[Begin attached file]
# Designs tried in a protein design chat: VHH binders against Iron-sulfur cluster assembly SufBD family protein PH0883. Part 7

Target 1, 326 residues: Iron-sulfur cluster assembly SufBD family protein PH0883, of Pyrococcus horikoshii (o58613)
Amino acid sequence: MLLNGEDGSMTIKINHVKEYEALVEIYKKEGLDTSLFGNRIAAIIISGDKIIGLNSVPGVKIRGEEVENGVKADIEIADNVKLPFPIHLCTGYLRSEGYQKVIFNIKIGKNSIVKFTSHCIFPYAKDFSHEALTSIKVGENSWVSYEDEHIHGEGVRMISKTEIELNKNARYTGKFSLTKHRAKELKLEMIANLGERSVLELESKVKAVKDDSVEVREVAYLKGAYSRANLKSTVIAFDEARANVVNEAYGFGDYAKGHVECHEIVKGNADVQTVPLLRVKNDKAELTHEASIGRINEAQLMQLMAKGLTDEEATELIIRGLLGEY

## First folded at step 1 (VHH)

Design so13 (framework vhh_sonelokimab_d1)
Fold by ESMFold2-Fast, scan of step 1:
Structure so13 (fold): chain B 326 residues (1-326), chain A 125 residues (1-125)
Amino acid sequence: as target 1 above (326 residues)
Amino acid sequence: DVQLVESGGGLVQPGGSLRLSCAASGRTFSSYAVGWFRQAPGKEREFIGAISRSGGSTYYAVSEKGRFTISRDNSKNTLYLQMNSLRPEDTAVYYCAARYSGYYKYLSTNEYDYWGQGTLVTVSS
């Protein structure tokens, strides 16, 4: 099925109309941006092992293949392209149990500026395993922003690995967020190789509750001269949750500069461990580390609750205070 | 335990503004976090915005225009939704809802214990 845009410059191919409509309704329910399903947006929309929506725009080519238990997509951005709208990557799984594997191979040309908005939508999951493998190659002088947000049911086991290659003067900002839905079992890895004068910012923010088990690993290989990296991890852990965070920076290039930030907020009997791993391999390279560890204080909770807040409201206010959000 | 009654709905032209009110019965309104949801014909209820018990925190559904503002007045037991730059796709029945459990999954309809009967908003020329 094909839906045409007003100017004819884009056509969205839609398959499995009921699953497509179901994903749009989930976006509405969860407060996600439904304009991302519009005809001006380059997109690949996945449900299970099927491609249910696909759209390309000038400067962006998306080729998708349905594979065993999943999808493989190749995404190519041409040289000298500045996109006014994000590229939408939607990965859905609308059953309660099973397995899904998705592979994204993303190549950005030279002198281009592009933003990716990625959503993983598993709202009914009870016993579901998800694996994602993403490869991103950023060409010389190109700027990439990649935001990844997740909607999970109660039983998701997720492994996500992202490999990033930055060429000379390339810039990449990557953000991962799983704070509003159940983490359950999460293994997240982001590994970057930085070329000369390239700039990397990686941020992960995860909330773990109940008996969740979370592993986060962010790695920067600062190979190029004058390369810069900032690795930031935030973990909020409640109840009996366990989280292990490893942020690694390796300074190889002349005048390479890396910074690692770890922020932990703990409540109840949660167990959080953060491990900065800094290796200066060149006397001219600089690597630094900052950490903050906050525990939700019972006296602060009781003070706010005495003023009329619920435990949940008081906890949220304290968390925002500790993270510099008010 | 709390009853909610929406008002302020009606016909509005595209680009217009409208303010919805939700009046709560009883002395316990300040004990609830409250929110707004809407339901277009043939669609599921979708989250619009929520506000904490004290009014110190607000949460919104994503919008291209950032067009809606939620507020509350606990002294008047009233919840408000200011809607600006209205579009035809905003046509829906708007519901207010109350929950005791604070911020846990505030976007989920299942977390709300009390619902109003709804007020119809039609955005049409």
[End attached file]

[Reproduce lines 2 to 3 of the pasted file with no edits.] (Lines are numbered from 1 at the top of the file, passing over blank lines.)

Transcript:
Target 1, 326 residues: Iron-sulfur cluster assembly SufBD family protein PH0883, of Pyrococcus horikoshii (o58613)
Amino acid sequence: MLLNGEDGSMTIKINHVKEYEALVEIYKKEGLDTSLFGNRIAAIIISGDKIIGLNSVPGVKIRGEEVENGVKADIEIADNVKLPFPIHLCTGYLRSEGYQKVIFNIKIGKNSIVKFTSHCIFPYAKDFSHEALTSIKVGENSWVSYEDEHIHGEGVRMISKTEIELNKNARYTGKFSLTKHRAKELKLEMIANLGERSVLELESKVKAVKDDSVEVREVAYLKGAYSRANLKSTVIAFDEARANVVNEAYGFGDYAKGHVECHEIVKGNADVQTVPLLRVKNDKAELTHEASIGRINEAQLMQLMAKGLTDEEATELIIRGLLGEY